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Egyptian Revolution of 1952 Begins (1952) Options
Daemon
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Egyptian Revolution of 1952 Begins (1952)

The Egyptian Revolution was a coup d'état led by a group of army officers that overthrew Egypt's King Farouk I. Organized by Gamal Abdel Nasser, the "Free Officers Movement" decried the Egyptian monarchy as corrupt, pro-British, and ineffective and was incensed by Egypt's defeat in the 1948 Arab-Israeli War. Days after the coup began, Farouk abdicated and General Muhammad Naguib took over as leader of Egypt. The monarchy was later abolished, and a republic was declared. What became of the king? More...
KSPavan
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This Day in History
Egyptian Revolution of 1952 Begins (1952)
The Egyptian Revolution was a coup d'état led by a group of army officers that overthrew Egypt's King Farouk I. Organized by Gamal Abdel Nasser, the "Free Officers Movement" decried the Egyptian monarchy as corrupt, pro-British, and ineffective and was incensed by Egypt's defeat in the 1948 Arab-Israeli War. Days after the coup began, Farouk abdicated and General Muhammad Naguib took over as leader of Egypt. The monarchy was later abolished, and a republic was declared.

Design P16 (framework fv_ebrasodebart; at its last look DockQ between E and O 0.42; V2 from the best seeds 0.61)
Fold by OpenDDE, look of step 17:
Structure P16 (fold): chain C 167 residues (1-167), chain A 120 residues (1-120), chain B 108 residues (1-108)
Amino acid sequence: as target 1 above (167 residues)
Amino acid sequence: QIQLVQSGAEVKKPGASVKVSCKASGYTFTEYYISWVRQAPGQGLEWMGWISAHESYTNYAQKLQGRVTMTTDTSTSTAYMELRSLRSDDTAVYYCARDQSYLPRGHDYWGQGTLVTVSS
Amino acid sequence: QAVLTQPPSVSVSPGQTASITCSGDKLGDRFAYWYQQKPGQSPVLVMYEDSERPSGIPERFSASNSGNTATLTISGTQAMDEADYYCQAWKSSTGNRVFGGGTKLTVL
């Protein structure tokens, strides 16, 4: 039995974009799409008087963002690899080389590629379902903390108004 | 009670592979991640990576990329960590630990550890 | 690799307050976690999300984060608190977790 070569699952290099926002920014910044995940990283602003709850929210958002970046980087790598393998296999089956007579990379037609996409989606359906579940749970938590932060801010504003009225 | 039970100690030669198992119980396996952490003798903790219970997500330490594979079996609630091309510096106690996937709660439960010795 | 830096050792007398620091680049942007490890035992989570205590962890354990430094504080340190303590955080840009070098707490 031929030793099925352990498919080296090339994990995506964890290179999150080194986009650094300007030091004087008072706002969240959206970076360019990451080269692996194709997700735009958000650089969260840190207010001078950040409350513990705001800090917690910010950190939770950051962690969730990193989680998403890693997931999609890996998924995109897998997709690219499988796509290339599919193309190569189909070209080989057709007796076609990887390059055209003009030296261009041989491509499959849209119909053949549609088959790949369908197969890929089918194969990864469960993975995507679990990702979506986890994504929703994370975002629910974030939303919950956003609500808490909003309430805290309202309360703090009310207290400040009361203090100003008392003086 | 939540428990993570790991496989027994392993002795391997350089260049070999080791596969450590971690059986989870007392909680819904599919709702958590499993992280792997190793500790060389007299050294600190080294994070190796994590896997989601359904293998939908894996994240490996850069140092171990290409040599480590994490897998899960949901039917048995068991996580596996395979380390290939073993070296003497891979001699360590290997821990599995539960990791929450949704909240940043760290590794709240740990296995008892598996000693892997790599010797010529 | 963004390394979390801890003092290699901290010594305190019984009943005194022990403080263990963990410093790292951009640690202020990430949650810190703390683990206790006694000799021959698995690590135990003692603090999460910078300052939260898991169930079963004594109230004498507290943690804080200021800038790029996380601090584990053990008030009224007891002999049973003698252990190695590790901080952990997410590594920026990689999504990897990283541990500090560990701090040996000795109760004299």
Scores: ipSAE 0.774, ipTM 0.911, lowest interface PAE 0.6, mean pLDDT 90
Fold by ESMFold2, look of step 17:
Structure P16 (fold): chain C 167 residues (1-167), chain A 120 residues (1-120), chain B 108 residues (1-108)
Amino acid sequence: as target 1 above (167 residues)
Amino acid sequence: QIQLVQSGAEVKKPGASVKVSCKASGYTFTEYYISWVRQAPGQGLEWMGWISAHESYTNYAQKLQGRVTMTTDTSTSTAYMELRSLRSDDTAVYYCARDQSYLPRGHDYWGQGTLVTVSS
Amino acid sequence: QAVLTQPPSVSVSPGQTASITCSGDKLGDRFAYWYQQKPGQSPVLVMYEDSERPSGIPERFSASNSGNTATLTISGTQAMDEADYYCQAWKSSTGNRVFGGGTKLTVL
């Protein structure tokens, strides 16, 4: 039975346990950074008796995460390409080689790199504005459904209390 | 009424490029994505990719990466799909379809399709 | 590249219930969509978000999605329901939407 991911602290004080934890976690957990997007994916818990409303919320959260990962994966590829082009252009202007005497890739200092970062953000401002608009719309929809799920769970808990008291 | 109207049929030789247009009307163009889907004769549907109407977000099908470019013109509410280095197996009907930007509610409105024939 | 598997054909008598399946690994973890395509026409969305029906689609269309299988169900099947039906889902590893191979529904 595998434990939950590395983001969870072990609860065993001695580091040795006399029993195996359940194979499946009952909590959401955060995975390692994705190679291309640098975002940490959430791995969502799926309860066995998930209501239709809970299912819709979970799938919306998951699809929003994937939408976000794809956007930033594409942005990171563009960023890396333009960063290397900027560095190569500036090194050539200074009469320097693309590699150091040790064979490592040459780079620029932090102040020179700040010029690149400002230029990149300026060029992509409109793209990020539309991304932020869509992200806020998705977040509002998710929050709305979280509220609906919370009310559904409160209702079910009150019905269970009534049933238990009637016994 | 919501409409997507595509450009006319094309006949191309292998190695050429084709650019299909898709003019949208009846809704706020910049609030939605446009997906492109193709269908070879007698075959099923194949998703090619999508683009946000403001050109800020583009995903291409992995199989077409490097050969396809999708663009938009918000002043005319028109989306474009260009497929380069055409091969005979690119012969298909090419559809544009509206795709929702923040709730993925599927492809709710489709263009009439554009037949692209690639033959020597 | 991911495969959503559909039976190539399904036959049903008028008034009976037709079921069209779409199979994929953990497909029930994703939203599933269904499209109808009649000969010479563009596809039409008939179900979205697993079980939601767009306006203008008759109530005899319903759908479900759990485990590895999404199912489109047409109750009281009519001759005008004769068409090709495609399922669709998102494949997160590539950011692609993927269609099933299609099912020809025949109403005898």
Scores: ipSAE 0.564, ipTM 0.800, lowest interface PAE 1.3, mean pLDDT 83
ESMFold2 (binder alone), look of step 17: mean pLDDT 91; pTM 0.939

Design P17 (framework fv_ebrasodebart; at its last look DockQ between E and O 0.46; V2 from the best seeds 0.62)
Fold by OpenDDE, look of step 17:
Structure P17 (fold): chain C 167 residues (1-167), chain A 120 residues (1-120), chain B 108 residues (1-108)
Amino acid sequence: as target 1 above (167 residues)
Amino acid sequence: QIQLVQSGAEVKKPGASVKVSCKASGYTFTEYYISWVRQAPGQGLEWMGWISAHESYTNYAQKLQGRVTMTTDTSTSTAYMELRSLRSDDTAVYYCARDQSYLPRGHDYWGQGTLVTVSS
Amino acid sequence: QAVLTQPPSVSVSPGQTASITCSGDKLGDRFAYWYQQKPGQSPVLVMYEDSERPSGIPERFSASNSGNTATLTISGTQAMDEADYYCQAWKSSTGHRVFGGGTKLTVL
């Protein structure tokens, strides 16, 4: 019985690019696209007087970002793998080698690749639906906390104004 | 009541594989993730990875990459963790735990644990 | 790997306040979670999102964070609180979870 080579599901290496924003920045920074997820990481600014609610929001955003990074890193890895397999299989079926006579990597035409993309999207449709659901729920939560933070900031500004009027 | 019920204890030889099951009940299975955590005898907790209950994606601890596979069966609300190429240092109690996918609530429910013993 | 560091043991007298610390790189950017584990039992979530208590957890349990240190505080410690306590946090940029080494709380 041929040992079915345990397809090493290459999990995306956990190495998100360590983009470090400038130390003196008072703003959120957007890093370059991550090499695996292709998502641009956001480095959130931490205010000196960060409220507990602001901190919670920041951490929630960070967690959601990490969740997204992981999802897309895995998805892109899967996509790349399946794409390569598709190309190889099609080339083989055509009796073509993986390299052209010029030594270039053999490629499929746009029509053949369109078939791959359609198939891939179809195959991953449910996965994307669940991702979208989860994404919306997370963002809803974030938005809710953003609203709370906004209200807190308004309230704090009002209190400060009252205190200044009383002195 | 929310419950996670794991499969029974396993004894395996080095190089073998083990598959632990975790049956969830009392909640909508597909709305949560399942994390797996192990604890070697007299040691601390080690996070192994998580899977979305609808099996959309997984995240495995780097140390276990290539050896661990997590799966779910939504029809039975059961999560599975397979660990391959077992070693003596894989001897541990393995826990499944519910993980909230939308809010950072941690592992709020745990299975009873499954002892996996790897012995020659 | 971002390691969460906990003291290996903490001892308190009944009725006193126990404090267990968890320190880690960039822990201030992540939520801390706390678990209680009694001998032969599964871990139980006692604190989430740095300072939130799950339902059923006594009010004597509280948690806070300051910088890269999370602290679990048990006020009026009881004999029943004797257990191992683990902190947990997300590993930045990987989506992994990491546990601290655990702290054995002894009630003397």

monamagda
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King Farouk was thirty-two when he lost his throne on July 26th, 1952. He had been King of Egypt for sixteen years.

Some of the rebel officers wanted Farouk knocked on the head, but early on Saturday the 26th, with the Ras el-Tin palace surrounded by troops, he was ordered to abdicate and clear out. He complied, almost in tears, and at 6pm that evening he sailed for Naples with his wife and children, seen off politely by General Neguib to the strains of the Egyptian national anthem and a 21-gun salute. He had to leave a thousand suits and his pornographic necktie collection behind, but with him went crates labelled champagne and whisky which had been surreptitiously packed with gold bars. His baby son, Prince Ahmed Fuad, was proclaimed king and a regency council appointed. In September, however, Egypt became a republic, with General Neguib as president. He was a figurehead who would soon be ousted by Nasser.

Meanwhile, Farouk had made for Capri and stayed, ironically enough, at the Eden Paradiso Hotel to begin with, eventually settling in Monaco. He died in Rome in 1965, soon after his forty-fifth birthday, after collapsing at a restaurant where he had been entertaining a blonde of twenty-two to a midnight supper. He had once been reported as saying: ‘There will soon be only five kings left: the kings of England, diamonds, hearts, spades and clubs.’


http://www.historytoday.com/richard-cavendish/abdication-king-farouk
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